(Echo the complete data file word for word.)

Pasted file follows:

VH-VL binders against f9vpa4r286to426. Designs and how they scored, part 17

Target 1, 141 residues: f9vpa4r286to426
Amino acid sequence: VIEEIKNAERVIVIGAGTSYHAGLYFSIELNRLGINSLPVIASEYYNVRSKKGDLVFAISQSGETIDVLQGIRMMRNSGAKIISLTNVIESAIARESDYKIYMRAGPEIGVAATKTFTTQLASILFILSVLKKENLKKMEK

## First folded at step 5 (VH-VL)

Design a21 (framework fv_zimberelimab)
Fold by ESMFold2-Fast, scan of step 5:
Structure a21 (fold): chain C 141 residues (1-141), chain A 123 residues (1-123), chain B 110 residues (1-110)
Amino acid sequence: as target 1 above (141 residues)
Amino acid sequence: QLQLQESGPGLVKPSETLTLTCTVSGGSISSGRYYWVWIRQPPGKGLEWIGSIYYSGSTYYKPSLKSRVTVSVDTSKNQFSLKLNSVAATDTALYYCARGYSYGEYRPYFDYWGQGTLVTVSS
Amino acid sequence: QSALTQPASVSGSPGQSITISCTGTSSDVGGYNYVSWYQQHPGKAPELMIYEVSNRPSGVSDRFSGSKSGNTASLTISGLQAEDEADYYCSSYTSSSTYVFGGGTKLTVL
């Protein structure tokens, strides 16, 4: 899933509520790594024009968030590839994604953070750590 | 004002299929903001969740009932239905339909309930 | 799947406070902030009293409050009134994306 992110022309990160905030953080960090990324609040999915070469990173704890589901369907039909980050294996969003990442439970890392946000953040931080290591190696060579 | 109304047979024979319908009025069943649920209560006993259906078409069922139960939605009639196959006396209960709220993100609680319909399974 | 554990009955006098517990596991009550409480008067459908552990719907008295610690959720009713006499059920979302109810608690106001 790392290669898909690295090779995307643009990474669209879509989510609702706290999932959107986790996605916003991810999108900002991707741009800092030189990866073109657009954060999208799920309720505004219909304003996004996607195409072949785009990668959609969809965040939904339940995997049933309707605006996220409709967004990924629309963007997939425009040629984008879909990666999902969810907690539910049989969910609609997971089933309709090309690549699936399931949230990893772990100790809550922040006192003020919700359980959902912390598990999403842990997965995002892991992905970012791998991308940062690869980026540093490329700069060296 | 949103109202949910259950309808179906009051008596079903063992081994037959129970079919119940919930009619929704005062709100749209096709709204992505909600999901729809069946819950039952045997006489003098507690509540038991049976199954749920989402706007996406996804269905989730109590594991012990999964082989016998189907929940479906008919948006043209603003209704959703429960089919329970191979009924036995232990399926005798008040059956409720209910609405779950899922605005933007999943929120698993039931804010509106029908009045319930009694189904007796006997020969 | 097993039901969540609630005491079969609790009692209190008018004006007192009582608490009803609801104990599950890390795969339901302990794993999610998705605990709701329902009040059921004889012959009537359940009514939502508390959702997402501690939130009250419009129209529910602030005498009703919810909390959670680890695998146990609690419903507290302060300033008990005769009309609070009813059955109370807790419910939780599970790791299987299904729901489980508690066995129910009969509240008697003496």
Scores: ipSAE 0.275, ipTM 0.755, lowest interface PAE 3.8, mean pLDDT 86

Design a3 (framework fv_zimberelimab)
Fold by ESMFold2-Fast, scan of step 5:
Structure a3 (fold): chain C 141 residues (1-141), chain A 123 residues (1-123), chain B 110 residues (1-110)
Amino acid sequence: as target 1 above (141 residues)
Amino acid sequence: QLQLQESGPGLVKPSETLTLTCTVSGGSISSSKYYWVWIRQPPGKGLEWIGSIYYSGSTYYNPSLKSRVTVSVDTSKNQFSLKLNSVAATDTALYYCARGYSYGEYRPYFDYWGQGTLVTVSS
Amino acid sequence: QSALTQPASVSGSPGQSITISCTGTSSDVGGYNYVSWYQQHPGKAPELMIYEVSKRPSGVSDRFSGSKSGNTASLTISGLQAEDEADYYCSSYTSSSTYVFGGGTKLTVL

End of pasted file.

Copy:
VH-VL binders against f9vpa4r286to426. Designs and how they scored, part 17

Target 1, 141 residues: f9vpa4r286to426
Amino acid sequence: VIEEIKNAERVIVIGAGTSYHAGLYFSIELNRLGINSLPVIASEYYNVRSKKGDLVFAISQSGETIDVLQGIRMMRNSGAKIISLTNVIESAIARESDYKIYMRAGPEIGVAATKTFTTQLASILFILSVLKKENLKKMEK

## First folded at step 5 (VH-VL)

Design a21 (framework fv_zimberelimab)
Fold by ESMFold2-Fast, scan of step 5:
Structure a21 (fold): chain C 141 residues (1-141), chain A 123 residues (1-123), chain B 110 residues (1-110)
Amino acid sequence: as target 1 above (141 residues)
Amino acid sequence: QLQLQESGPGLVKPSETLTLTCTVSGGSISSGRYYWVWIRQPPGKGLEWIGSIYYSGSTYYKPSLKSRVTVSVDTSKNQFSLKLNSVAATDTALYYCARGYSYGEYRPYFDYWGQGTLVTVSS
Amino acid sequence: QSALTQPASVSGSPGQSITISCTGTSSDVGGYNYVSWYQQHPGKAPELMIYEVSNRPSGVSDRFSGSKSGNTASLTISGLQAEDEADYYCSSYTSSSTYVFGGGTKLTVL
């Protein structure tokens, strides 16, 4: 899933509520790594024009968030590839994604953070750590 | 004002299929903001969740009932239905339909309930 | 799947406070902030009293409050009134994306 992110022309990160905030953080960090990324609040999915070469990173704890589901369907039909980050294996969003990442439970890392946000953040931080290591190696060579 | 109304047979024979319908009025069943649920209560006993259906078409069922139960939605009639196959006396209960709220993100609680319909399974 | 554990009955006098517990596991009550409480008067459908552990719907008295610690959720009713006499059920979302109810608690106001 790392290669898909690295090779995307643009990474669209879509989510609702706290999932959107986790996605916003991810999108900002991707741009800092030189990866073109657009954060999208799920309720505004219909304003996004996607195409072949785009990668959609969809965040939904339940995997049933309707605006996220409709967004990924629309963007997939425009040629984008879909990666999902969810907690539910049989969910609609997971089933309709090309690549699936399931949230990893772990100790809550922040006192003020919700359980959902912390598990999403842990997965995002892991992905970012791998991308940062690869980026540093490329700069060296 | 949103109202949910259950309808179906009051008596079903063992081994037959129970079919119940919930009619929704005062709100749209096709709204992505909600999901729809069946819950039952045997006489003098507690509540038991049976199954749920989402706007996406996804269905989730109590594991012990999964082989016998189907929940479906008919948006043209603003209704959703429960089919329970191979009924036995232990399926005798008040059956409720209910609405779950899922605005933007999943929120698993039931804010509106029908009045319930009694189904007796006997020969 | 097993039901969540609630005491079969609790009692209190008018004006007192009582608490009803609801104990599950890390795969339901302990794993999610998705605990709701329902009040059921004889012959009537359940009514939502508390959702997402501690939130009250419009129209529910602030005498009703919810909390959670680890695998146990609690419903507290302060300033008990005769009309609070009813059955109370807790419910939780599970790791299987299904729901489980508690066995129910009969509240008697003496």
Scores: ipSAE 0.275, ipTM 0.755, lowest interface PAE 3.8, mean pLDDT 86

Design a3 (framework fv_zimberelimab)
Fold by ESMFold2-Fast, scan of step 5:
Structure a3 (fold): chain C 141 residues (1-141), chain A 123 residues (1-123), chain B 110 residues (1-110)
Amino acid sequence: as target 1 above (141 residues)
Amino acid sequence: QLQLQESGPGLVKPSETLTLTCTVSGGSISSSKYYWVWIRQPPGKGLEWIGSIYYSGSTYYNPSLKSRVTVSVDTSKNQFSLKLNSVAATDTALYYCARGYSYGEYRPYFDYWGQGTLVTVSS
Amino acid sequence: QSALTQPASVSGSPGQSITISCTGTSSDVGGYNYVSWYQQHPGKAPELMIYEVSKRPSGVSDRFSGSKSGNTASLTISGLQAEDEADYYCSSYTSSSTYVFGGGTKLTVL